Richard Worth is a Lecturer in Popular Music Composition at Liverpool and a flute player, composer and arranger, who in 1989 left the UK for New York City. There he launched a career in music, founding a jazz/latin/funk outfit called Groove Collective, recording six albums (while he was still with them).They toured around the world, including performances at The North Sea and Montreux jazz festivals, and large rock venues such as Red Rocks Amphitheatre, Colorado, as well as making appearances on American and European TV. During this time he also worked as a session player often on hip hop and dance records. He then returned to the UK, and completed a PhD in composition. His Hendrix inspired string quartet, “….but those unheard are sweeter” was performed by the Edinburgh Quartet at Kings Place in October 2009, and at the same concert, he performed Vassilis Kitsos’s ‘Niobi’ for solo flute; both pieces were subsequently broadcast on Radio 3’s ‘Hear and Now’. In 2010 The Edinburgh Contemporary Music Ensemble preformed his Trombone Concerto, and he frequently performs in various musical contexts, from salsa and jazz to contemporary classical music.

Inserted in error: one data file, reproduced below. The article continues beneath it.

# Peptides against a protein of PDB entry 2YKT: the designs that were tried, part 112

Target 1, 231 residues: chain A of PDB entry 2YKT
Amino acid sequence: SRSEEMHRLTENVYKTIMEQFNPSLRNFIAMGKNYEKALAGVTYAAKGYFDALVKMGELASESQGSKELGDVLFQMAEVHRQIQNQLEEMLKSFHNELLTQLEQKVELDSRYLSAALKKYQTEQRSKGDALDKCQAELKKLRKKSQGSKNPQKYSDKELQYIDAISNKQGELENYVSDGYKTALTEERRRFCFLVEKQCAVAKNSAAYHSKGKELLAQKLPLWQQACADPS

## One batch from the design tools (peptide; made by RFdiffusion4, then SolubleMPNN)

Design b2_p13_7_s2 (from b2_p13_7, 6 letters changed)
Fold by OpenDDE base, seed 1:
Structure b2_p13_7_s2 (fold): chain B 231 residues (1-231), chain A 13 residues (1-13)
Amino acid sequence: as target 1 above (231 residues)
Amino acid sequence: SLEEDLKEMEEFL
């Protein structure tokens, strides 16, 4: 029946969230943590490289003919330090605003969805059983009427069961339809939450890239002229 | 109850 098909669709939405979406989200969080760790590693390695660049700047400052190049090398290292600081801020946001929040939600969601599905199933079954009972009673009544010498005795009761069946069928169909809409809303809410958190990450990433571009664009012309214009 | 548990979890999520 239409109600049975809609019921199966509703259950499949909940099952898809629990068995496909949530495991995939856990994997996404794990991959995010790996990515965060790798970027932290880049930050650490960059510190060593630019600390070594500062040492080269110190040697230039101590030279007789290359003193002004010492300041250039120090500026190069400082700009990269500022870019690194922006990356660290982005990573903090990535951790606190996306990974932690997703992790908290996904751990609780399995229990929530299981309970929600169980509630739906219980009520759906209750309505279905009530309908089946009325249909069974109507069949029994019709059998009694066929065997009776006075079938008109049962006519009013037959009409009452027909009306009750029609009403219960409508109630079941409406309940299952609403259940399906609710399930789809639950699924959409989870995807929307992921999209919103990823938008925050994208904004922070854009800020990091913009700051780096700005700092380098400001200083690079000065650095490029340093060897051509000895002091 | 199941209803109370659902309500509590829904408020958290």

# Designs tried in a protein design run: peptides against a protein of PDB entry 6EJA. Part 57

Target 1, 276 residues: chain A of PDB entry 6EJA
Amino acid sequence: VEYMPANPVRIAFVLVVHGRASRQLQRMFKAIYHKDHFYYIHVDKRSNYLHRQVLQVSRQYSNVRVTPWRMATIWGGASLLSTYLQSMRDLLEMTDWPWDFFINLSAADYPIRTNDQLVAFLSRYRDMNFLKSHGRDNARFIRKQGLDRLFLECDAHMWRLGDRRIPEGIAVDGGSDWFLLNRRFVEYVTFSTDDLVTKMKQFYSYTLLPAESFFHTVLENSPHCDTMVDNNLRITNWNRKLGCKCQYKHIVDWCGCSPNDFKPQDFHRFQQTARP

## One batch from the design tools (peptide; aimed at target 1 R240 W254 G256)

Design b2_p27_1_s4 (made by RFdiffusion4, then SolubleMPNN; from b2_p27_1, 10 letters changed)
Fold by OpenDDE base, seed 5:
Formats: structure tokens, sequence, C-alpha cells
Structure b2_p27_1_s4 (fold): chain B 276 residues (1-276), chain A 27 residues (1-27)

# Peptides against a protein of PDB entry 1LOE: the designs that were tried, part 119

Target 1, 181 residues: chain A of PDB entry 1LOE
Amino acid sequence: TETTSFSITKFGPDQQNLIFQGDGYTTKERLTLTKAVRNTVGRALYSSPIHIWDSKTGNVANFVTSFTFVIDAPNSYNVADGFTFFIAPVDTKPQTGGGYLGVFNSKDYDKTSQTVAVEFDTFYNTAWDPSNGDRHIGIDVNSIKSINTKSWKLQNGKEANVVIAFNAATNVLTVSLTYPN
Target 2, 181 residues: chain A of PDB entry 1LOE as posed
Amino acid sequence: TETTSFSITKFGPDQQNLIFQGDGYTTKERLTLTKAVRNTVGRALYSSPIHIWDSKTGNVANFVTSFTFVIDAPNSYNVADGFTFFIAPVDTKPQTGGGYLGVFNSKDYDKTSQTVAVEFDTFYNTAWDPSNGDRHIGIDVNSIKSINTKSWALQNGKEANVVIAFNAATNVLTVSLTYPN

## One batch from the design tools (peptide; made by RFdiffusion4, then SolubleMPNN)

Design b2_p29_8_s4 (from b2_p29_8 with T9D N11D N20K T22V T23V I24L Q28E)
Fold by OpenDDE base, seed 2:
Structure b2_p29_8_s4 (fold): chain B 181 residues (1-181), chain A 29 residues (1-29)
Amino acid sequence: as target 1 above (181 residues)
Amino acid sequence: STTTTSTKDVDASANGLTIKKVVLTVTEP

Collaborative Residencies

2018 Composer in Residence Composer, sound artist, perfomer and researcher at IRCAM, Gilbert Nouno lives and works in Paris. He received the Rome Prize Fellowship from the Académie de France à Rome Villa Médicis in 2011 and the Kyoto Villa Kujoyama Fellowship in 2007. His music draws inspiration from visual and digital art and design, spanning notated and improvised forms. Gilbert Nouno is professor of music composition at the Royal College of Music in London, and DAAD invited professor for sonic arts in Detmold-Germany for 2016-17. He teaches live electronics and computer musics design at IRCAM and at Goldsmiths University in London where he is currently Visiting Research Fellow and was invited as a sound and composition lecturer at the 2014 International Summer Course for New Music in Darmstadt.